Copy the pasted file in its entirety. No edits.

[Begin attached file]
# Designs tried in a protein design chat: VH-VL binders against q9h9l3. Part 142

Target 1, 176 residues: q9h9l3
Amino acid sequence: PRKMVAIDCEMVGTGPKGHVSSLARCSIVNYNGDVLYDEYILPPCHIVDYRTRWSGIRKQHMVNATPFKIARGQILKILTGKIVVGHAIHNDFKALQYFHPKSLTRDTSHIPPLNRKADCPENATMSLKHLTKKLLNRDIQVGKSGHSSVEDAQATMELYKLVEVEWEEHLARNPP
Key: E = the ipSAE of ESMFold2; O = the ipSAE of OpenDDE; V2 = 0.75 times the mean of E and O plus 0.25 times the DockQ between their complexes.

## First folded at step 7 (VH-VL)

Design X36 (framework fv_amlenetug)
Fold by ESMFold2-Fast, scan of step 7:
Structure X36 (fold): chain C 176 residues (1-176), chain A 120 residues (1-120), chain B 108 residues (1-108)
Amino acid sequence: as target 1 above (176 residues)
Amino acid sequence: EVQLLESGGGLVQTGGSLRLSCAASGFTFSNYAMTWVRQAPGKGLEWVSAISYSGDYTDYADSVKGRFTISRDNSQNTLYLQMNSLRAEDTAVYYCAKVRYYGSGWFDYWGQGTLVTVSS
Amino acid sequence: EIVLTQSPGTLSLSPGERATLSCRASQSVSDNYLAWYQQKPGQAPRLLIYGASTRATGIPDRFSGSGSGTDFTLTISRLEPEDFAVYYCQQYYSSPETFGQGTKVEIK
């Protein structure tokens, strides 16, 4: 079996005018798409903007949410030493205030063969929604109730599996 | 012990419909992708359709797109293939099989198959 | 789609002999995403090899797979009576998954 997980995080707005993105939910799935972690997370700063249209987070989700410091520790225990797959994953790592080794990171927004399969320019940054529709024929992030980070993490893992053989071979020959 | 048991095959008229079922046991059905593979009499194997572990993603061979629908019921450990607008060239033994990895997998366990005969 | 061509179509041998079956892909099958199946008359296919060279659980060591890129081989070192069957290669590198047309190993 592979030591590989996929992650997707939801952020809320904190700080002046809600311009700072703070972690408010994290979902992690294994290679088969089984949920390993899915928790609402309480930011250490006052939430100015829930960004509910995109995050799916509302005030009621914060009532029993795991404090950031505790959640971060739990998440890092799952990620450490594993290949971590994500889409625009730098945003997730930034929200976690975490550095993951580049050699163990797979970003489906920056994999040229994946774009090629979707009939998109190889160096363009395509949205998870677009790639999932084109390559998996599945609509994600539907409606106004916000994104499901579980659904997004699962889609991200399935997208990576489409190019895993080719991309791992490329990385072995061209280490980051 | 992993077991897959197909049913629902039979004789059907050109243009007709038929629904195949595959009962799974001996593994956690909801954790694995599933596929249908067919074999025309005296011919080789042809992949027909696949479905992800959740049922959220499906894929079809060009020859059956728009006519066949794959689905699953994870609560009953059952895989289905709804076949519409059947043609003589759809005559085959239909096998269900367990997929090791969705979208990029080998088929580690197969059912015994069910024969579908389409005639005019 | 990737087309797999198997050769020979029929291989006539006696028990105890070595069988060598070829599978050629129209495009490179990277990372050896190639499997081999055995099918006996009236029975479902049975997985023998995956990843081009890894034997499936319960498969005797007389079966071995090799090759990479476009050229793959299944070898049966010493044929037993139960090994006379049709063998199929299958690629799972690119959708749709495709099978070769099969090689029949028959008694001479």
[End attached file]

# Designs tried in a protein design chat: VH-VL binders against q9h9l3. Part 142

Target 1, 176 residues: q9h9l3
Amino acid sequence: PRKMVAIDCEMVGTGPKGHVSSLARCSIVNYNGDVLYDEYILPPCHIVDYRTRWSGIRKQHMVNATPFKIARGQILKILTGKIVVGHAIHNDFKALQYFHPKSLTRDTSHIPPLNRKADCPENATMSLKHLTKKLLNRDIQVGKSGHSSVEDAQATMELYKLVEVEWEEHLARNPP
Key: E = the ipSAE of ESMFold2; O = the ipSAE of OpenDDE; V2 = 0.75 times the mean of E and O plus 0.25 times the DockQ between their complexes.

## First folded at step 7 (VH-VL)

Design X36 (framework fv_amlenetug)
Fold by ESMFold2-Fast, scan of step 7:
Structure X36 (fold): chain C 176 residues (1-176), chain A 120 residues (1-120), chain B 108 residues (1-108)
Amino acid sequence: as target 1 above (176 residues)
Amino acid sequence: EVQLLESGGGLVQTGGSLRLSCAASGFTFSNYAMTWVRQAPGKGLEWVSAISYSGDYTDYADSVKGRFTISRDNSQNTLYLQMNSLRAEDTAVYYCAKVRYYGSGWFDYWGQGTLVTVSS
Amino acid sequence: EIVLTQSPGTLSLSPGERATLSCRASQSVSDNYLAWYQQKPGQAPRLLIYGASTRATGIPDRFSGSGSGTDFTLTISRLEPEDFAVYYCQQYYSSPETFGQGTKVEIK
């Protein structure tokens, strides 16, 4: 079996005018798409903007949410030493205030063969929604109730599996 | 012990419909992708359709797109293939099989198959 | 789609002999995403090899797979009576998954 997980995080707005993105939910799935972690997370700063249209987070989700410091520790225990797959994953790592080794990171927004399969320019940054529709024929992030980070993490893992053989071979020959 | 048991095959008229079922046991059905593979009499194997572990993603061979629908019921450990607008060239033994990895997998366990005969 | 061509179509041998079956892909099958199946008359296919060279659980060591890129081989070192069957290669590198047309190993 592979030591590989996929992650997707939801952020809320904190700080002046809600311009700072703070972690408010994290979902992690294994290679088969089984949920390993899915928790609402309480930011250490006052939430100015829930960004509910995109995050799916509302005030009621914060009532029993795991404090950031505790959640971060739990998440890092799952990620450490594993290949971590994500889409625009730098945003997730930034929200976690975490550095993951580049050699163990797979970003489906920056994999040229994946774009090629979707009939998109190889160096363009395509949205998870677009790639999932084109390559998996599945609509994600539907409606106004916000994104499901579980659904997004699962889609991200399935997208990576489409190019895993080719991309791992490329990385072995061209280490980051 | 992993077991897959197909049913629902039979004789059907050109243009007709038929629904195949595959009962799974001996593994956690909801954790694995599933596929249908067919074999025309005296011919080789042809992949027909696949479905992800959740049922959220499906894929079809060009020859059956728009006519066949794959689905699953994870609560009953059952895989289905709804076949519409059947043609003589759809005559085959239909096998269900367990997929090791969705979208990029080998088929580690197969059912015994069910024969579908389409005639005019 | 990737087309797999198997050769020979029929291989006539006696028990105890070595069988060598070829599978050629129209495009490179990277990372050896190639499997081999055995099918006996009236029975479902049975997985023998995956990843081009890894034997499936319960498969005797007389079966071995090799090759990479476009050229793959299944070898049966010493044929037993139960090994006379049709063998199929299958690629799972690119959708749709495709099978070769099969090689029949028959008694001479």